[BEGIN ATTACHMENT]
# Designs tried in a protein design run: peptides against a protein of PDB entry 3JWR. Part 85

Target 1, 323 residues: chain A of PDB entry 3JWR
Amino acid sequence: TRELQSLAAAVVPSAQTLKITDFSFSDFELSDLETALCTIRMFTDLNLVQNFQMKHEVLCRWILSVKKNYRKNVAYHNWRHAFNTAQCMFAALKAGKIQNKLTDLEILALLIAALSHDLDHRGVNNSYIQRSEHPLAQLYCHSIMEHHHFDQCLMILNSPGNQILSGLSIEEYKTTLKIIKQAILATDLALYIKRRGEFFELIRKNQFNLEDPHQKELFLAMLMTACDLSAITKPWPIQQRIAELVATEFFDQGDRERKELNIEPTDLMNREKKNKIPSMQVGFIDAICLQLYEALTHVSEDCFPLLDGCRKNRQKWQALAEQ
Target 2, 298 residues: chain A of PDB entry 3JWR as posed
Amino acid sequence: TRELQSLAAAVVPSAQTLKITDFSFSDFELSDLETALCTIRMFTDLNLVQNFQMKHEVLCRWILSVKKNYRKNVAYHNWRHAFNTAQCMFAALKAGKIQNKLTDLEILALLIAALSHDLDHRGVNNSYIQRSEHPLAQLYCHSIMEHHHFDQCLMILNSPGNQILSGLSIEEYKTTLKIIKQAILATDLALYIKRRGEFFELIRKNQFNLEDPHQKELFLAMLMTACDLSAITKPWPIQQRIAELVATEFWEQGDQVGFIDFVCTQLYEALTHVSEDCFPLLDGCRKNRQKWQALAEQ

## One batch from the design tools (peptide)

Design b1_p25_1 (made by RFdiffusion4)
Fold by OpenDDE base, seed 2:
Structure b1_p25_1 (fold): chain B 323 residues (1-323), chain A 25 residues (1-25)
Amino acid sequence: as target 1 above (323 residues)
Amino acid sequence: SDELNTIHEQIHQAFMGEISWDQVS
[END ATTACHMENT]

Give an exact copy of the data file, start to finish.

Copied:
# Designs tried in a protein design run: peptides against a protein of PDB entry 3JWR. Part 85

Target 1, 323 residues: chain A of PDB entry 3JWR
Amino acid sequence: TRELQSLAAAVVPSAQTLKITDFSFSDFELSDLETALCTIRMFTDLNLVQNFQMKHEVLCRWILSVKKNYRKNVAYHNWRHAFNTAQCMFAALKAGKIQNKLTDLEILALLIAALSHDLDHRGVNNSYIQRSEHPLAQLYCHSIMEHHHFDQCLMILNSPGNQILSGLSIEEYKTTLKIIKQAILATDLALYIKRRGEFFELIRKNQFNLEDPHQKELFLAMLMTACDLSAITKPWPIQQRIAELVATEFFDQGDRERKELNIEPTDLMNREKKNKIPSMQVGFIDAICLQLYEALTHVSEDCFPLLDGCRKNRQKWQALAEQ
Target 2, 298 residues: chain A of PDB entry 3JWR as posed
Amino acid sequence: TRELQSLAAAVVPSAQTLKITDFSFSDFELSDLETALCTIRMFTDLNLVQNFQMKHEVLCRWILSVKKNYRKNVAYHNWRHAFNTAQCMFAALKAGKIQNKLTDLEILALLIAALSHDLDHRGVNNSYIQRSEHPLAQLYCHSIMEHHHFDQCLMILNSPGNQILSGLSIEEYKTTLKIIKQAILATDLALYIKRRGEFFELIRKNQFNLEDPHQKELFLAMLMTACDLSAITKPWPIQQRIAELVATEFWEQGDQVGFIDFVCTQLYEALTHVSEDCFPLLDGCRKNRQKWQALAEQ

## One batch from the design tools (peptide)

Design b1_p25_1 (made by RFdiffusion4)
Fold by OpenDDE base, seed 2:
Structure b1_p25_1 (fold): chain B 323 residues (1-323), chain A 25 residues (1-25)
Amino acid sequence: as target 1 above (323 residues)
Amino acid sequence: SDELNTIHEQIHQAFMGEISWDQVS